A powerful and discerning account of one of the darkest days in American military history. Judicious and unsparing, My Lai chronicles anew the 'Descent into Darkness,' and considers how we should think about the massacre today, half a century later. * Fredrik Logevall, Pulitzer Prize-winning author of Embers of War: The Fall of an Empire and the Making of America's Vietnam *
Howard Jones' My Lai is one of the most important books of the past decade on the Vietnam War. He has masterfully peeled away the complexity of the My Lai massacre and its cover-up to reveal more clearly than ever the dark horror, willful deceit, moral incompetence of this mass killing and its aftermath. Thanks to Jones, we now have a deeper understanding of My Lai and Vietnam. * William Thomas Allison, Georgia Southern University, author of My Lai: An American Atrocity in the Vietnam War *
A searing investigation of a war crime so savage it could not be ignored or excused, and whose aftermath still courses through the veins of America's conscience, Howard Jones' My Lai now takes its place among the indispensable studies of modern American military history and the laws of war. * Roger Spiller, George C. Marshall Professor of Military History, emeritus, US Army Command and General Staff College *
Howard Jones has written a powerful account of America's darkest hour in the Vietnam War. The victims' pain, the soldiers' guilt, and their leaders' culpability are all laid out for us to read in this gripping history. For anyone who wants to understand the tragedy of that war, this is essential reading. * Lien-Hang T. Nguyen, Dorothy Borg Professor in the History of the United States and East Asia, Columbia University *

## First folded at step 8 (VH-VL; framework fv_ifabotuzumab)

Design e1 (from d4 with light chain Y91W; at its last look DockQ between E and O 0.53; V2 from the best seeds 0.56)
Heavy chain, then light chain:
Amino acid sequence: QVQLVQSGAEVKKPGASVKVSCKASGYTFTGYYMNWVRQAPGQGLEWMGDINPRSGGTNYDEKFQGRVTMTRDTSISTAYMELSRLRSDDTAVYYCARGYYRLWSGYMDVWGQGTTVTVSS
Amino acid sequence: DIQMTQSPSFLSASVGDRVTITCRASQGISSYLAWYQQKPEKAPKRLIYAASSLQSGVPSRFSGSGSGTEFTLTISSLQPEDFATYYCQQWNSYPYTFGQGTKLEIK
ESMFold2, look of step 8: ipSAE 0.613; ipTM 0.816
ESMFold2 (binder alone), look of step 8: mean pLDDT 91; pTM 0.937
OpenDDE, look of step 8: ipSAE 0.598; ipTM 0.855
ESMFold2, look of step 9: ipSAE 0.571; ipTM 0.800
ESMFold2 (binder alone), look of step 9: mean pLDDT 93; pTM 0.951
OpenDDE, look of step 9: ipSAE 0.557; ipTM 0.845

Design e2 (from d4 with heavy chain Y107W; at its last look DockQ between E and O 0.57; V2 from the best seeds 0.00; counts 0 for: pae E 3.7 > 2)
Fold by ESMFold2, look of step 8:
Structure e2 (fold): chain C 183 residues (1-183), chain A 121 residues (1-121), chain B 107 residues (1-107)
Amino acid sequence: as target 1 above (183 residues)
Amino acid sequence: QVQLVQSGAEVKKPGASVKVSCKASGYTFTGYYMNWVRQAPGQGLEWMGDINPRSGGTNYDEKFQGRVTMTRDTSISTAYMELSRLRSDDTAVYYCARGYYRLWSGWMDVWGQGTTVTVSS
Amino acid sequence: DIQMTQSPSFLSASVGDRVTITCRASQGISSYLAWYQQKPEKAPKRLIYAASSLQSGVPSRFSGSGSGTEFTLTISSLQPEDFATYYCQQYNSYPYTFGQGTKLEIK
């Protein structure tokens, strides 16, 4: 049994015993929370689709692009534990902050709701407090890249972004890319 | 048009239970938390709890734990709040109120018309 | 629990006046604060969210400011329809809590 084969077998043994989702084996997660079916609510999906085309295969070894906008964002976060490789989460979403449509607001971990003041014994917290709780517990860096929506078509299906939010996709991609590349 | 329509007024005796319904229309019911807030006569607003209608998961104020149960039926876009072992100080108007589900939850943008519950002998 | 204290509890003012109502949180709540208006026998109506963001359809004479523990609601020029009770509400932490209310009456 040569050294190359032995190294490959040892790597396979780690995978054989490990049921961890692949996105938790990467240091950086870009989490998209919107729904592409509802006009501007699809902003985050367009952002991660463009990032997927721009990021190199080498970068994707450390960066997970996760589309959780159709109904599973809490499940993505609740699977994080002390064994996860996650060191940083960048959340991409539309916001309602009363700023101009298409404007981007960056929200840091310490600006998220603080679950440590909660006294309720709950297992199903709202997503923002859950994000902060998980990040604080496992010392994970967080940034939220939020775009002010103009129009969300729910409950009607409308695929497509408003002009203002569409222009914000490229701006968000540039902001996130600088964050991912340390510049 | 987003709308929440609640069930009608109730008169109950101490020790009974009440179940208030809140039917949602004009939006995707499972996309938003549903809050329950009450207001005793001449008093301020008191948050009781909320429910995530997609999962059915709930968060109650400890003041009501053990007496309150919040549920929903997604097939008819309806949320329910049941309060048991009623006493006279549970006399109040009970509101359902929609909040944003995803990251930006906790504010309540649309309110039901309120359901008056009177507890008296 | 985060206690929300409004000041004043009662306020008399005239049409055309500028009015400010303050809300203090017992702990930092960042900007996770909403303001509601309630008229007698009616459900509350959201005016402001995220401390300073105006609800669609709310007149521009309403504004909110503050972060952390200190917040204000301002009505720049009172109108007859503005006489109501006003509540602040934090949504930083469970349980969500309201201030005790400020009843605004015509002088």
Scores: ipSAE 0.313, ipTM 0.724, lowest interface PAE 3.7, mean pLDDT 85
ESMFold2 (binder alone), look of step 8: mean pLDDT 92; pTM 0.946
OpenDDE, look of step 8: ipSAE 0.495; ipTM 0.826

Howard Jones has produced the definitive work on My Lai. Beautifully written, balanced, and thorough, it makes full use of all the diverse sources previously unavailable to those who have written about My Lai, including those directly involved in its aftermath. Henceforth this significant work will be the go-to book on and authoritative reference to this American tragedy. * William G. Eckhardt, Col. (Ret.) JAGC, Chief Prosecutor My Lai Ground Action, Teaching Professor Emeritus, University of Missouri, Kansas City School of Law *
The best book by far on the My Lai massacre and its aftermath - exhaustively researched, persuasively argued, and a page-turner to boot. A must-read for anyone interested not only in the Vietnam era, but also in how things can go terribly wrong in the midst of armed conflict, the laws of war notwithstanding. Truly exceptional! * Ralph B. Levering, author of The Cold War: A Post-Cold War History *
Nearly 10 years in the making, this exhaustively researched and well-written narrative bores in on the details of what has become known as the My Lai Massacre ... Jones, professor emeritus of history at the University of Alabama, mined an array of sources, including some original oral histories and interviews with Americans and Vietnamese, in producing this authoritative account of a dark moment in American history. * Publishers Weekly *

About Howard Jones (University Research Professor Emeritus, University Research Professor Emeritus, University of Alabama)

Howard Jones is University Research Professor of History Emeritus at the University of Alabama, where he taught for thirty-nine years. He is a New York Times-bestselling author of Mutiny on the Amistad (the basis for Steven Spielberg's film Amistad), as well as The Bay of Pigs, Death of a Generation, and To the Webster-Ashburton Treaty. He lives with his wife, Mary Ann, in Northport, Alabama.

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My Lai: Vietnam, 1968, and the Descent into Darkness by Howard Jones (University Research Professor Emeritus, University Research Professor Emeritus, University of Alabama)
Howard Jones (University Research Professor Emeritus, University Research Professor Emeritus, University of Alabama)
Pivotal Moments in American History